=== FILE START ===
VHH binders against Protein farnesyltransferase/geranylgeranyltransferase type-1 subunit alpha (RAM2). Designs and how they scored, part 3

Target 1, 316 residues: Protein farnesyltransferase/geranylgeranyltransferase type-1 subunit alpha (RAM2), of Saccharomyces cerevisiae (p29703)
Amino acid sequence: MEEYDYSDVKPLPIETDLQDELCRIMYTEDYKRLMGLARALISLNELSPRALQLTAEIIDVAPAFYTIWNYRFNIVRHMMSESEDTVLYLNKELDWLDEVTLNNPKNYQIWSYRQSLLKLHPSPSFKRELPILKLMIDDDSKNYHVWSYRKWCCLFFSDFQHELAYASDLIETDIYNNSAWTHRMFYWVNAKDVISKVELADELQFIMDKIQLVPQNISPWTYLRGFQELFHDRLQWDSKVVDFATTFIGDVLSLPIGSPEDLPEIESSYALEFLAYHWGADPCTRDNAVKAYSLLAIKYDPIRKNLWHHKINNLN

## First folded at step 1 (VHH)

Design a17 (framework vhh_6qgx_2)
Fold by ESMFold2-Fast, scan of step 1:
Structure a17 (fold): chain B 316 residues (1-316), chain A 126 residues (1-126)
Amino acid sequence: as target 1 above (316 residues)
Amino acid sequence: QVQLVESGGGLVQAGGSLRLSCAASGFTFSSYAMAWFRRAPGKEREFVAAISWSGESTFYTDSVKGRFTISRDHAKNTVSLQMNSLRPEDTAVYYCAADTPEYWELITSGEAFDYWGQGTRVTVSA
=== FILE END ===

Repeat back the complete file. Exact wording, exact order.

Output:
VHH binders against Protein farnesyltransferase/geranylgeranyltransferase type-1 subunit alpha (RAM2). Designs and how they scored, part 3

Target 1, 316 residues: Protein farnesyltransferase/geranylgeranyltransferase type-1 subunit alpha (RAM2), of Saccharomyces cerevisiae (p29703)
Amino acid sequence: MEEYDYSDVKPLPIETDLQDELCRIMYTEDYKRLMGLARALISLNELSPRALQLTAEIIDVAPAFYTIWNYRFNIVRHMMSESEDTVLYLNKELDWLDEVTLNNPKNYQIWSYRQSLLKLHPSPSFKRELPILKLMIDDDSKNYHVWSYRKWCCLFFSDFQHELAYASDLIETDIYNNSAWTHRMFYWVNAKDVISKVELADELQFIMDKIQLVPQNISPWTYLRGFQELFHDRLQWDSKVVDFATTFIGDVLSLPIGSPEDLPEIESSYALEFLAYHWGADPCTRDNAVKAYSLLAIKYDPIRKNLWHHKINNLN

## First folded at step 1 (VHH)

Design a17 (framework vhh_6qgx_2)
Fold by ESMFold2-Fast, scan of step 1:
Structure a17 (fold): chain B 316 residues (1-316), chain A 126 residues (1-126)
Amino acid sequence: as target 1 above (316 residues)
Amino acid sequence: QVQLVESGGGLVQAGGSLRLSCAASGFTFSSYAMAWFRRAPGKEREFVAAISWSGESTFYTDSVKGRFTISRDHAKNTVSLQMNSLRPEDTAVYYCAADTPEYWELITSGEAFDYWGQGTRVTVSA